In organizational structure, a “change agent” is someone who inspires and influences others. In chemistry, it can be a substance altering element, like a drug. In Craig Lucas’ world premiere play, at Arena Stage through March 6, it’s both.
Part of Arena’s Power Play Initiative, which commissions playwrights to explore “American stories of power and politics,” “Change Agent” is a fictional account of the decades-long relationship between John Fitzgerald Kennedy and Mary Meyer, a painter and Washington housewife who pushes Kennedy to act on their shared progressive values. She prods, inspires and consoles him. She sincerely loves him, and she introduces him to LSD.
The play holds up the thicket of mid-century American politics as an example of the dangers of disillusionment, distrust and the Deep state. It’s another entry to the canon of presidential plays that looks for lessons from the recent past: “Stuff Happens” by David Hare, “Ride the Tiger” by William Mastrosimone, “All the Way” by Robert Schenkkan, “Scenes from Court Life” by Sarah Ruhl and Mike Barlett’s upcoming “The 47th.”
A cursory knowledge of the era helps, though Lucas’s storytelling is generally clear as the plot travels through a warren of events and names: JFK’s early years and political ascent; the creations of the UN and the CIA; the Bay of Pigs; the Cuban Missile Crisis; the 22nd of November, 1963; Josephs Kennedy, Stalin, and Alsop; Nikita Khrushchev; Allen Dulles; James Angleton; Timothy Leary; and many more.
These events are all offstage, though. Lucas’ focus is the personal costs and challenges historic actors face while in the bedroom, on the golf course, on the C&O Canal. ‘Actors’ is appropriate. Lucas runs a strong thread of meta-theatricality through the play, the characters aware of their roles as performers in the cycles of both news and history. The design pays off in an uplifting meta-physical plea from the past to meet our current moment.
The cast is up to the challenge. As Mary, Andrea Abello radiates optimism and intelligence. She has a gift for seeing what others cannot, or choose not to, see. Luis Vega plays JFK as a charmer who hides his vulnerabilities with wit and sex appeal. Kathryn Tkel is particularly alluring as Jackie, a wistful survivor whose carefully employed nonchalance can be heartbreaking.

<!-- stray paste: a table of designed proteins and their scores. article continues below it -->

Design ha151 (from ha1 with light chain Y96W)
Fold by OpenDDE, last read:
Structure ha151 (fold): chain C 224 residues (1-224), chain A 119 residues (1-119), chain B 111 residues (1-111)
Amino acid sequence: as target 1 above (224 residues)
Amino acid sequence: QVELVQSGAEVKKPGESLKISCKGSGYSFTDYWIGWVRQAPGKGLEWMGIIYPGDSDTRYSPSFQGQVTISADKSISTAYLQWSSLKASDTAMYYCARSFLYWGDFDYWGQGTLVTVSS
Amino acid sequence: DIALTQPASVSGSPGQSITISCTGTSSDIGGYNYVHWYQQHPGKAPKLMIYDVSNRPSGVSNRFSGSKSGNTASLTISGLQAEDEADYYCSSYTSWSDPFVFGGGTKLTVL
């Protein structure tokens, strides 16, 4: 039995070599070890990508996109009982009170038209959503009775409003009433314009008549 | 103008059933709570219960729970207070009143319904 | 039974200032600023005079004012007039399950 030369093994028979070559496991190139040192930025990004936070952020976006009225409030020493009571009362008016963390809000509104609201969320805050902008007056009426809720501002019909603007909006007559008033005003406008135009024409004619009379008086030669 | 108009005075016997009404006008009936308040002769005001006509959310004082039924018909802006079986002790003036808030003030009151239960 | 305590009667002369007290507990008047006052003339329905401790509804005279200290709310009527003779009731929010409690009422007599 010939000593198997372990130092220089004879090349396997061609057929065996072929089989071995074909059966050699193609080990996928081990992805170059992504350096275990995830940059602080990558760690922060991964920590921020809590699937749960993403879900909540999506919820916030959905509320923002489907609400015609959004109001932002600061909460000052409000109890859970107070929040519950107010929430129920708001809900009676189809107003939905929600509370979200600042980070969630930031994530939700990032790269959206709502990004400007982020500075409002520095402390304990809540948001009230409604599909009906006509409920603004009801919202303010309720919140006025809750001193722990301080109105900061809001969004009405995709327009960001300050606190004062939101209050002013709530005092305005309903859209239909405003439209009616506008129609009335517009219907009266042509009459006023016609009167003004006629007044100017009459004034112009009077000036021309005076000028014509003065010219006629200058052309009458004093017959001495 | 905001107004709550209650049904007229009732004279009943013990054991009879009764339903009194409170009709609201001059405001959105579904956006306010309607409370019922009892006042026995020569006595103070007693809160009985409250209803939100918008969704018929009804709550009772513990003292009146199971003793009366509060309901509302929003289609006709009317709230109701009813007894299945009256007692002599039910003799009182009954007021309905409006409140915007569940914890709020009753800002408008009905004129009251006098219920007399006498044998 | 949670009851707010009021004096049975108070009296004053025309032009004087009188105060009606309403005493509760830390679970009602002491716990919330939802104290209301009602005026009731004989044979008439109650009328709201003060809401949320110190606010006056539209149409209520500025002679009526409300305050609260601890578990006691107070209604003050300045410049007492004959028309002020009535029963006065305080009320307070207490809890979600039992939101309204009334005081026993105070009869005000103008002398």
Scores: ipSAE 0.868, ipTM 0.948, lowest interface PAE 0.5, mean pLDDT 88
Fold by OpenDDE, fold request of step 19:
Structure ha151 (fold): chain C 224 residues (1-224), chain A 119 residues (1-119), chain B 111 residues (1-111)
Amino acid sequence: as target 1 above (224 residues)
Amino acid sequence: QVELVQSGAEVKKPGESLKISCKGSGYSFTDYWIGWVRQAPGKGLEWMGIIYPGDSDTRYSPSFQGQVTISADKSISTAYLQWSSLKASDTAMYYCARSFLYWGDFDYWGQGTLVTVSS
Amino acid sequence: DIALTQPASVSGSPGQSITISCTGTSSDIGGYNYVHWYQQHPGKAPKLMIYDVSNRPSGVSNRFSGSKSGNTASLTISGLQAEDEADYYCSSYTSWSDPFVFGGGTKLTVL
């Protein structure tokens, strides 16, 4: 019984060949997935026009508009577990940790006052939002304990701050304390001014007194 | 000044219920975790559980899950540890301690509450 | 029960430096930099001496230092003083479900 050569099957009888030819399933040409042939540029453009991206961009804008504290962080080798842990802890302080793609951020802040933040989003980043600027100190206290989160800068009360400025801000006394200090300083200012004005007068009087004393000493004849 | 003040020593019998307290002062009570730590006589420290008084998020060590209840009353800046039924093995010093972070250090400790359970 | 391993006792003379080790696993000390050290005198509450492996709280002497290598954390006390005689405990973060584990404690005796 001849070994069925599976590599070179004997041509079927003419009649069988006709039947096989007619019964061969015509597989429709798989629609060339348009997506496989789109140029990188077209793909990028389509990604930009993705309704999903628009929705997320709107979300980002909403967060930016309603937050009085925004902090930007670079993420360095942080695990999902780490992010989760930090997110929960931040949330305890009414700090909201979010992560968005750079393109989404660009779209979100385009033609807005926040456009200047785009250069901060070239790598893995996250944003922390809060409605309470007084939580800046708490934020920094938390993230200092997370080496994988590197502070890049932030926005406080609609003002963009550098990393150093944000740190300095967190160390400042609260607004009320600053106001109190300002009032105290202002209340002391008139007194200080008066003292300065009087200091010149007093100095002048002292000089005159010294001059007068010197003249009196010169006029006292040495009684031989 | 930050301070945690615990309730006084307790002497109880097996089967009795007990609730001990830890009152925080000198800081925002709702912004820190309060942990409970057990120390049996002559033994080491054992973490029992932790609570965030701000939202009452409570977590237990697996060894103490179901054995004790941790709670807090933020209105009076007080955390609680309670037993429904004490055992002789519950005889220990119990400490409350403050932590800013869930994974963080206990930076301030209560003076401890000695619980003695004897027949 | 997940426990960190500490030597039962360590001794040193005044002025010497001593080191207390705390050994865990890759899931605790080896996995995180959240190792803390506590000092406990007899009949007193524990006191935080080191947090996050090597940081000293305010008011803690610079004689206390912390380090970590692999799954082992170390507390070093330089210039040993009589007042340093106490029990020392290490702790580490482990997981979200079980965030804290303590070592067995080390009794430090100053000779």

An eminent playwright and director, both on stage and screen, Lucas has frequently picked up where Arthur Miller left off in exploring the sticky mess of sex and politics, the relationship between the domestic and the global, the dangers of communal fear and behind-closed-door dealings and the vital need for clear vision. It’s a lot to fit into a play, but Lucas does not spare in his scope or ambitions.
The play has its faults. An occasional line falls flat. Mary’s penchant for speaking in aphorisms occasionally grates (“When I decide I have an enemy, I’m on the road already to becoming them”). The infidelity and sex jokes play well but are unbecoming after a while.
Every aspect of the production is beautiful to watch. Wilson Chen’s set, an off-kilter concrete rectangle floating above a wooden plaza, evokes Brutalist Washington, a courtroom and a stage. Lucas uses the space to great effect, pinning his actors in corners to duke it out, or bringing them center stage for an aria. His experiences working on tight dramas (such as “Prelude to a Kiss”) and sweeping musicals (including “Light in the Piazza”) are both evident. Cha See’s lights run the spectrum from the harsh glare of the Washington spotlight, candle-lit moments of refuge, to LSD-induced hallucinations.
The projections by Caite Hevner show us Mary’s paintings, eye-catching abstract expressionist works with dashes of Monet and de Kooning. Given the play’s nearly 30-year scope, costume designer Alejo Vietti presents a Georgetown boutique-worth of stunning clothes, all of which immediately transport us back to the era: women in heels and full skirts, men in plaid sport coats and brogues, all in a cool palette of grays and slate blues.
While not shying away from the darkness of then, or now, “Change Agent” is a call to dream once again of the society we want to create and be the change we want to see in the world.
“Change Agent” runs at Arena Stage through March 6. For tickets and more information, click here.